Almost 1.5 million New Yorkers live in areas with limited supermarket access. Expanding access to fresh food in underserved communities has been shown to both improve nutrition and lower costs related to obesity and diet-related disease, while also fostering community and economic development. Governor Cuomo launched the FreshConnect program last year to create new farmers' markets and support existing markets that provided fresh produce to high-need areas.
The Governor expanded the FreshConnect Program this year to support not only farmers' markets, but other creative solutions to improve access to fresh, locally produced food by low-income or underserved communities. As a result, the program received over 121 proposals and is providing funding to the top projects that exhibit local innovative solutions to connect communities in need with New York farm products. Examples of funded projects include:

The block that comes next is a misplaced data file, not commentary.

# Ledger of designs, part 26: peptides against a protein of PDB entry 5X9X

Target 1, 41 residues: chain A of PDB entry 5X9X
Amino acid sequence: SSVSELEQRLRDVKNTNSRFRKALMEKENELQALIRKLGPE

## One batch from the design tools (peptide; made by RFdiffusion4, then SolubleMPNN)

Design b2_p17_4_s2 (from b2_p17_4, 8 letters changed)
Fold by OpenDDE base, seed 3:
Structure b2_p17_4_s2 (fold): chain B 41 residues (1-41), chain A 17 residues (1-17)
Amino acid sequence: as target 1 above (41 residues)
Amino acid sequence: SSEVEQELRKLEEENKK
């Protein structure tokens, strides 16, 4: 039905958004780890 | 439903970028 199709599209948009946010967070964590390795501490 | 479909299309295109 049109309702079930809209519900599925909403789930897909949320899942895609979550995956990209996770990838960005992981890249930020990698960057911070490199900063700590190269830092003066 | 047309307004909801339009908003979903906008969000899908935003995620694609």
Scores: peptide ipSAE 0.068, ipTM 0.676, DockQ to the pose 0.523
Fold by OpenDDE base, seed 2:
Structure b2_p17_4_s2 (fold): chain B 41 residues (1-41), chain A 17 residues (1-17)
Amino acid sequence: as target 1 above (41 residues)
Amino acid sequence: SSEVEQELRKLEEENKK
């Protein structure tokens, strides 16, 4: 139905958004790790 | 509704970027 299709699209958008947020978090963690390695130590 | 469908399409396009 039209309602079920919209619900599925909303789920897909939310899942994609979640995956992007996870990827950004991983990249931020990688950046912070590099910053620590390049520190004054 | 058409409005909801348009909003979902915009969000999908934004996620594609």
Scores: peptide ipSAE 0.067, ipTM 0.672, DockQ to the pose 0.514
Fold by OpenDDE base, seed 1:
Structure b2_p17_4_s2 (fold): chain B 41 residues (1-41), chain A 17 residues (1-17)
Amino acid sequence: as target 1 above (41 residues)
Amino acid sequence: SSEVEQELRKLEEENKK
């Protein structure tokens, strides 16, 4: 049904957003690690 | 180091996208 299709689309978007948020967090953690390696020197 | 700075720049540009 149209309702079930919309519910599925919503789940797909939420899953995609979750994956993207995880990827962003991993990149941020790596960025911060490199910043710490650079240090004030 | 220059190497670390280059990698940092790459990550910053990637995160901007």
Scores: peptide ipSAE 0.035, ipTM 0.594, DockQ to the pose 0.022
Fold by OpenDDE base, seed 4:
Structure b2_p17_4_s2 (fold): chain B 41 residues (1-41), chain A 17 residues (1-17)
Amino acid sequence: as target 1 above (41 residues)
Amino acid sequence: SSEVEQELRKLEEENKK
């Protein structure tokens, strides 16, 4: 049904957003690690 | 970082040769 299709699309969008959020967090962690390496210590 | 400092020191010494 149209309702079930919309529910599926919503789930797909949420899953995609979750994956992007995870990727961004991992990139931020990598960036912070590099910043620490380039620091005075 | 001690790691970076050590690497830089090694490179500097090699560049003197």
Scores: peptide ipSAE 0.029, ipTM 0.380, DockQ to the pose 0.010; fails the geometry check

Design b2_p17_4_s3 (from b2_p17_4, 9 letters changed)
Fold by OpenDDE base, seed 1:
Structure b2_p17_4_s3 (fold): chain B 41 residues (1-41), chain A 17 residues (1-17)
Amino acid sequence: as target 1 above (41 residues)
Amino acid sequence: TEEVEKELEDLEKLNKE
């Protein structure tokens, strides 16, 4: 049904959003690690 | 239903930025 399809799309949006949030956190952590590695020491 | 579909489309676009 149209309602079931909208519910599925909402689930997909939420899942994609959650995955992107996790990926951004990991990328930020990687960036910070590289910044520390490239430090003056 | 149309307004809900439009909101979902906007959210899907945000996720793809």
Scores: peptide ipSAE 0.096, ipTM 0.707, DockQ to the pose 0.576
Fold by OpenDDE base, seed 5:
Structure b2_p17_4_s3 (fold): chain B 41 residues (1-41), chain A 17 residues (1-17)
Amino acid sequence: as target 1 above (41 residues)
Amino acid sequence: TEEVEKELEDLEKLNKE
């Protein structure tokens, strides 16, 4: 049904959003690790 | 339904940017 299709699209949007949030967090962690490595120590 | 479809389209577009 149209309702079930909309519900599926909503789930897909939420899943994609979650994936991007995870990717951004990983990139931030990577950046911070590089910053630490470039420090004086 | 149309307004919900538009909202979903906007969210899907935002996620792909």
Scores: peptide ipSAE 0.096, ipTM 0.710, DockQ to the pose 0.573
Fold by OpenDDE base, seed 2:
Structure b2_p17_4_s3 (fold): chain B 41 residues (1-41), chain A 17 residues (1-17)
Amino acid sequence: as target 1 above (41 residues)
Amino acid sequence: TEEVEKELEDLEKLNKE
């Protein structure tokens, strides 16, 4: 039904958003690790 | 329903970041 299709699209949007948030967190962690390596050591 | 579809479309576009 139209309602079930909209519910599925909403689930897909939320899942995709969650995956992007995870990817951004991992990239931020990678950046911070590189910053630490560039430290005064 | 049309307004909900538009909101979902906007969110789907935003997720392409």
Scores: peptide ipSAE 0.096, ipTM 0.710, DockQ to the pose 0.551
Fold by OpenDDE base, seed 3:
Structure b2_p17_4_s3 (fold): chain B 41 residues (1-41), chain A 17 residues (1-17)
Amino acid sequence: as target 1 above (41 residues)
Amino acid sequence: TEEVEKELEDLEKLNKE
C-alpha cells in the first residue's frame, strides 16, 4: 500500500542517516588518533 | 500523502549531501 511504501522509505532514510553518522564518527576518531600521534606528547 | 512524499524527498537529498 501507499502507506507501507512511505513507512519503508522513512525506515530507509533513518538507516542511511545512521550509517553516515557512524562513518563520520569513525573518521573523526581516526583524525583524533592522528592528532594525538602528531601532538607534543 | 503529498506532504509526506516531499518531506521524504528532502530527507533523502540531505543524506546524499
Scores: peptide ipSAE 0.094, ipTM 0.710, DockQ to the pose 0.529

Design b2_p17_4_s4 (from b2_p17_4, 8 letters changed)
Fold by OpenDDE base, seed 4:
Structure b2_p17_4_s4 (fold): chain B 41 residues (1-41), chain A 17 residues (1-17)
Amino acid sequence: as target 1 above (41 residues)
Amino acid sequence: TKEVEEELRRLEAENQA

- Farmers' markets and youth-operated farm stands that will be created or expanded to better serve low-income residents in food deserts
- Subsidized Community Supported Agriculture (CSA) shares or low-income CSA programs that will introduce over 100 new families to weekly deliveries of fresh fruits and vegetables
- The introduction of EBT (Electronic Benefits Transfer) services for the first time at 13 farmers' markets to allow these farmers markets to accept Food Stamps, along with plans to increase Food Stamp purchases through promotion and incentives
- Free transportation services to help increase traffic at existing markets and allow those with limited resources an opportunity to attend and shop at a farmers' market
- Improving distribution of locally grown, fresh food to food pantries and congregate feeding programs